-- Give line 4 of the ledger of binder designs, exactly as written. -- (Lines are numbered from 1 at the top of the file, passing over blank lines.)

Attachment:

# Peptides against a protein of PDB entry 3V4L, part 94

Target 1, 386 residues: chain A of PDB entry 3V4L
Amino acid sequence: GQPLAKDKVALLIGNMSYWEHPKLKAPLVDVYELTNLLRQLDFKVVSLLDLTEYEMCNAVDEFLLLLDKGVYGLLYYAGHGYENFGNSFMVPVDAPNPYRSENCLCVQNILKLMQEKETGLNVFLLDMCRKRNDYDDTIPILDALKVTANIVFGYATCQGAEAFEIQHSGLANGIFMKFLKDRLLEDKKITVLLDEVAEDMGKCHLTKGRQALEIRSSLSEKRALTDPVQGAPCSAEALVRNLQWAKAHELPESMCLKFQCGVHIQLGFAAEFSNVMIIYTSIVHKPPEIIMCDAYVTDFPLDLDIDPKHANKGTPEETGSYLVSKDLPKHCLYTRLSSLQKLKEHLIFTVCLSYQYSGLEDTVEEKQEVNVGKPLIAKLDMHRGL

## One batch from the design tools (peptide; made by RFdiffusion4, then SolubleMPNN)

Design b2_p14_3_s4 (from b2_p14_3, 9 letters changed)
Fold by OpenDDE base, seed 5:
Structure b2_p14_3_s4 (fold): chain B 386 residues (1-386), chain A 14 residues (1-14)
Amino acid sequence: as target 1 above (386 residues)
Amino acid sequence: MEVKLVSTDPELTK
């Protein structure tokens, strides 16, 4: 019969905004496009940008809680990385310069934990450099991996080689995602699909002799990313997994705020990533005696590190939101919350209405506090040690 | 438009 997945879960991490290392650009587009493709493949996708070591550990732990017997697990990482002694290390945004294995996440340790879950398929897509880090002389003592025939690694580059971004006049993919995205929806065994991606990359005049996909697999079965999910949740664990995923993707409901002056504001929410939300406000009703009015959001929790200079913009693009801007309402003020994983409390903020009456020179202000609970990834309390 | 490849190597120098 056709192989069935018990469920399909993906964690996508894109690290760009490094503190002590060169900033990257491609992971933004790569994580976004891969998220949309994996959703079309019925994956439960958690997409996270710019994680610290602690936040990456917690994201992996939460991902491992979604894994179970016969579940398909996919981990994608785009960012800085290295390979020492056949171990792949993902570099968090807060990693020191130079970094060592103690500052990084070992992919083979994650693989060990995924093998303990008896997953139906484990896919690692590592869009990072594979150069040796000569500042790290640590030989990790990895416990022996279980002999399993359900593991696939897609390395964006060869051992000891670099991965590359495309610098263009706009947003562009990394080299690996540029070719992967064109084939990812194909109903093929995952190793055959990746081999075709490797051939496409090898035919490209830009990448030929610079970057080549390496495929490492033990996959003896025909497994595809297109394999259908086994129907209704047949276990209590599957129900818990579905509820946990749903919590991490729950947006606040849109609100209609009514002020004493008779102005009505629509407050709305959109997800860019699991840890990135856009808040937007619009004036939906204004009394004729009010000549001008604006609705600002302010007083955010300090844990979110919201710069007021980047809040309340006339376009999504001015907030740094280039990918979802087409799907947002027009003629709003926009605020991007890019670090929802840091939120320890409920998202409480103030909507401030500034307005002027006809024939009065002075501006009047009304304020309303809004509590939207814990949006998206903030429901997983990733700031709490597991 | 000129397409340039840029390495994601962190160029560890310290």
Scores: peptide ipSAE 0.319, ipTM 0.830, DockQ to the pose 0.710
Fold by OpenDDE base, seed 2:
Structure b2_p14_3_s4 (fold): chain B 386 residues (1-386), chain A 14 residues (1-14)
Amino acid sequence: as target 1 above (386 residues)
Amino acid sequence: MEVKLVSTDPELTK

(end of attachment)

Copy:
## One batch from the design tools (peptide; made by RFdiffusion4, then SolubleMPNN)